School zones and districts can be a confusing time for parents, especially for those who are sending their children to school for the first time. We’ve broken them down to help you navigate through this often tricky topic.
The city is divided into 32 school districts. There are 7 in Queens. Districts are divided into zones, which correspond to designated geographic areas. A zone’s boundaries are set by each school district’s Community Education Council. Each school is assigned a zone. Zoned schools are neighborhood public schools that can be accessed by the students who live in the designated zone. A family’s zoned school is usually the closest to their home.
To figure out what schools you’re zoned for, call 311 or check the Department of Education’s home page here. Be warned: this information often changes and the site and is not always up to date! The best source of information about school zones are the schools themselves. Call or visit the school you think you may be zoned for for the most accurate information. Schools can access a list of addresses associated with their school and let you know whether they are your zoned school. Some addresses are not zoned for any school. If that is your case, consult with your local Borough Enrollment Office (see below for a list of Queens Enrollment offices) for your best options.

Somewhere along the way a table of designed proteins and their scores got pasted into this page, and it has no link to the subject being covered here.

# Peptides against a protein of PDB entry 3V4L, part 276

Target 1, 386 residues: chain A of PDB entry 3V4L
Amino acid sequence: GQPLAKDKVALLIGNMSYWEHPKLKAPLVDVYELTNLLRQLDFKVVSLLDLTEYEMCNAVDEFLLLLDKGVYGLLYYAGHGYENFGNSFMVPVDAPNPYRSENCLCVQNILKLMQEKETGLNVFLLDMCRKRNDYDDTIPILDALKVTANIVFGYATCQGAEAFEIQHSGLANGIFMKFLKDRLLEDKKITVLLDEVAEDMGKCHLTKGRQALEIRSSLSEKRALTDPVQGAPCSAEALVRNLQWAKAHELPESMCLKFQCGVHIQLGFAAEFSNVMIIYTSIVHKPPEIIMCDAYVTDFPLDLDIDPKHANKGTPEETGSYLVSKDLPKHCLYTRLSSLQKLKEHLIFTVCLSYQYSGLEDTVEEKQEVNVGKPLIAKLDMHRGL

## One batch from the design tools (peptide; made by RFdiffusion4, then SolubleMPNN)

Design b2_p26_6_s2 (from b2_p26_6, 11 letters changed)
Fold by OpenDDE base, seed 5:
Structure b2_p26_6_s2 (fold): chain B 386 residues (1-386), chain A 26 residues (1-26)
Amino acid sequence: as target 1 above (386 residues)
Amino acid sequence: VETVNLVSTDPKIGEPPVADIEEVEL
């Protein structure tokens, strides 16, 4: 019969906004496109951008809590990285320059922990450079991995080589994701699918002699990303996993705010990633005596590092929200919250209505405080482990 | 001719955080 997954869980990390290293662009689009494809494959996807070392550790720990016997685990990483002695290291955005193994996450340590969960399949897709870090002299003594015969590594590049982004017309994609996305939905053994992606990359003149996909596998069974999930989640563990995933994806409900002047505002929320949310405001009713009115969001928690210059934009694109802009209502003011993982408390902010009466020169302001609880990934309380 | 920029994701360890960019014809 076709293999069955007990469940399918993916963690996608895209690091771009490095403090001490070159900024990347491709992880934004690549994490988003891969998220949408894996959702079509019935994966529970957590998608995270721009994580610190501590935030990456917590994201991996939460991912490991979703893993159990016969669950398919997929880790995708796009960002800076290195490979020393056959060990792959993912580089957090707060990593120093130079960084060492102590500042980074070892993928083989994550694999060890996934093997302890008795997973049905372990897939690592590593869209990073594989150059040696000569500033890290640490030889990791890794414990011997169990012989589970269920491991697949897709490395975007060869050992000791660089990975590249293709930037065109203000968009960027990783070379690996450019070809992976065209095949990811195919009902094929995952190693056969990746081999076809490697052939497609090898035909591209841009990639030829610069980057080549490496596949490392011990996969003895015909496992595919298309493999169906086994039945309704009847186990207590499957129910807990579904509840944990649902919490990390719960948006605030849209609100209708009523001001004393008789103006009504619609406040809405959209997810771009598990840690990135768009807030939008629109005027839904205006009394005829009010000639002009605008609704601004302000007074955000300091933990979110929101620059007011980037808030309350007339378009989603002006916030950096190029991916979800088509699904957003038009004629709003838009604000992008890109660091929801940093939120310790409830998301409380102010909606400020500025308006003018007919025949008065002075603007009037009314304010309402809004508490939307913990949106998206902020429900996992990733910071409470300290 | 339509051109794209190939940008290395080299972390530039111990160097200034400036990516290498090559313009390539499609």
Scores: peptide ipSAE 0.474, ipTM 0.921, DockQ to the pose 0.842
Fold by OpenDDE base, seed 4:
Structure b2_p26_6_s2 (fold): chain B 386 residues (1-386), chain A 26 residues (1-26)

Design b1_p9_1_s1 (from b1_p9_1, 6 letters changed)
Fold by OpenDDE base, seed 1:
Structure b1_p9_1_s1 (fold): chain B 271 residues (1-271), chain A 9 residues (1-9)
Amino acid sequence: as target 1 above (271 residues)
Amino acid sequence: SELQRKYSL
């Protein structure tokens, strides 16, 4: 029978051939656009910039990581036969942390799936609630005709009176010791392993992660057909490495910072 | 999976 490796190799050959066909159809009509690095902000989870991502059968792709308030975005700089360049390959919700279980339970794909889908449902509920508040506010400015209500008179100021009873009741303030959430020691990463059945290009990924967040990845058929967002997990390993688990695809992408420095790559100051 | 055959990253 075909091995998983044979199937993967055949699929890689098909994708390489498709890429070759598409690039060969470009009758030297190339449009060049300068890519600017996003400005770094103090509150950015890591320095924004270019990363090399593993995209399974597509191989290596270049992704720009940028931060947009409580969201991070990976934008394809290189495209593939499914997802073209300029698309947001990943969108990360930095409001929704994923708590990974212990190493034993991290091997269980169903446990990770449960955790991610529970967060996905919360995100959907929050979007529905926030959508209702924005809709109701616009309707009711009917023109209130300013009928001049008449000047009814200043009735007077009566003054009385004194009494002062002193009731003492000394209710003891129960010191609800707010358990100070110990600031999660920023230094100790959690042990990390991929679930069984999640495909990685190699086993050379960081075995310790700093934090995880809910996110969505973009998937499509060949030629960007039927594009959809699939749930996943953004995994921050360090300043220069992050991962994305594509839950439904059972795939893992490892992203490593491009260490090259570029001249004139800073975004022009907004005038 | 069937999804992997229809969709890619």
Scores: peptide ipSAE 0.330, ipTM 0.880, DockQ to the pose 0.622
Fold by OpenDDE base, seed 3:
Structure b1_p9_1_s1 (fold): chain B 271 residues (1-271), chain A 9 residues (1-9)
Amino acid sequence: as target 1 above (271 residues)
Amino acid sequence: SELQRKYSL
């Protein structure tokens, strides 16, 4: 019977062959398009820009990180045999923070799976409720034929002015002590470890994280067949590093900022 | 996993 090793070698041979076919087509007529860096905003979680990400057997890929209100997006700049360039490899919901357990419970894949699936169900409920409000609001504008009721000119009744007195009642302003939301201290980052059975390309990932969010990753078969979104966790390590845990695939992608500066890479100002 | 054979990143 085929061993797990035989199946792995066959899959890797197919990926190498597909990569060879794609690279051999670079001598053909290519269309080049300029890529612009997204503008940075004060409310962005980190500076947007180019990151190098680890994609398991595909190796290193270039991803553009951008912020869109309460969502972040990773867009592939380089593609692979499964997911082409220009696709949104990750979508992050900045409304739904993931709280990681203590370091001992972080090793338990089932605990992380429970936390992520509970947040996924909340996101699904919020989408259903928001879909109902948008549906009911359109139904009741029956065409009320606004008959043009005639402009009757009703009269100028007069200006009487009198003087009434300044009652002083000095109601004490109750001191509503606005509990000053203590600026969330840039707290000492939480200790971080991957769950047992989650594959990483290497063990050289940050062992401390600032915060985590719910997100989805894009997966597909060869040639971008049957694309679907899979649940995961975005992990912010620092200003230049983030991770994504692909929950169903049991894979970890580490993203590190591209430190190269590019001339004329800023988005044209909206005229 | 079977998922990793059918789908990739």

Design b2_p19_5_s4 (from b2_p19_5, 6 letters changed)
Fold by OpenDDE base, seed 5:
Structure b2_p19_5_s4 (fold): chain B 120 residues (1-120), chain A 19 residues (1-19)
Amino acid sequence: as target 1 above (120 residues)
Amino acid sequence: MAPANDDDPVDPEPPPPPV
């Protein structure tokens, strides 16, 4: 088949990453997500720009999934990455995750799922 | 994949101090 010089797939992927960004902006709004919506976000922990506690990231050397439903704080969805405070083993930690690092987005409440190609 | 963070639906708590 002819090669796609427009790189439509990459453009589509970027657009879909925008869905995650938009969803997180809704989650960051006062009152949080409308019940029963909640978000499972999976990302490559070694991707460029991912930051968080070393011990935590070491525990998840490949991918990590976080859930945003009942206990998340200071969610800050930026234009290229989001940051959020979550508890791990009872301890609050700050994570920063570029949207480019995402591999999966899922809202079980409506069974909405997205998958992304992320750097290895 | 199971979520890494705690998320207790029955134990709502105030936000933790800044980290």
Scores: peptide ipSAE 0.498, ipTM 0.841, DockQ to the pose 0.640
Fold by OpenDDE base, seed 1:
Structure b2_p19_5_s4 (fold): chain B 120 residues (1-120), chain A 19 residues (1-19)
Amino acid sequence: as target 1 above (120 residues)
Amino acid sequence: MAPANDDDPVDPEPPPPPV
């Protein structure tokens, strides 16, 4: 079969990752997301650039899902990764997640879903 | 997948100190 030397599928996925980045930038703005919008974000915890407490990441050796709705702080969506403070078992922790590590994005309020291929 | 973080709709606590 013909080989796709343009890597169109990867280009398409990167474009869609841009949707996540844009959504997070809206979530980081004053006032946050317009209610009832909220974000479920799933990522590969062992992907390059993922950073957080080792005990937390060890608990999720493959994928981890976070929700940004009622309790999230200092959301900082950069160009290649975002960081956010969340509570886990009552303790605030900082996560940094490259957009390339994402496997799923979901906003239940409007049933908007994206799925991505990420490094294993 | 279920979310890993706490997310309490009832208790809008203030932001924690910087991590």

Queens School Districts
In Queens, District 24 includes Glendale, Ridgewood, Elmhurst, Maspeth, Middle Village, and Corona, as well as parts of Woodside and Sunnyside.
District 25 includes the north central Queens neighborhoods of Flushing, Whitestone and College Point.
District 26, the city’s highest achieving district, includes Bayside, Oakland Gardens, Fresh Meadows, Douglaston, Little Neck, Glen Oaks, Floral Park, Bellerose, Jamaica Estates, Jamaica Hills, Hillcrest, and parts of Hollis Hills and Holliswood.
Southern Queens neighborhoods are covered by District 27, including Far Rockaway, Howard Beach, and Woodhaven.
Central Queens is covered by District 28. This includes Forest Hills Gardens, Jamaica and Rego Park.
Holliswood, Queens Village, St. Albans, Hollis, Springfield Gardens, Cambria Heights, Laurelton, Brookville, and Rosedale all fall within District 29.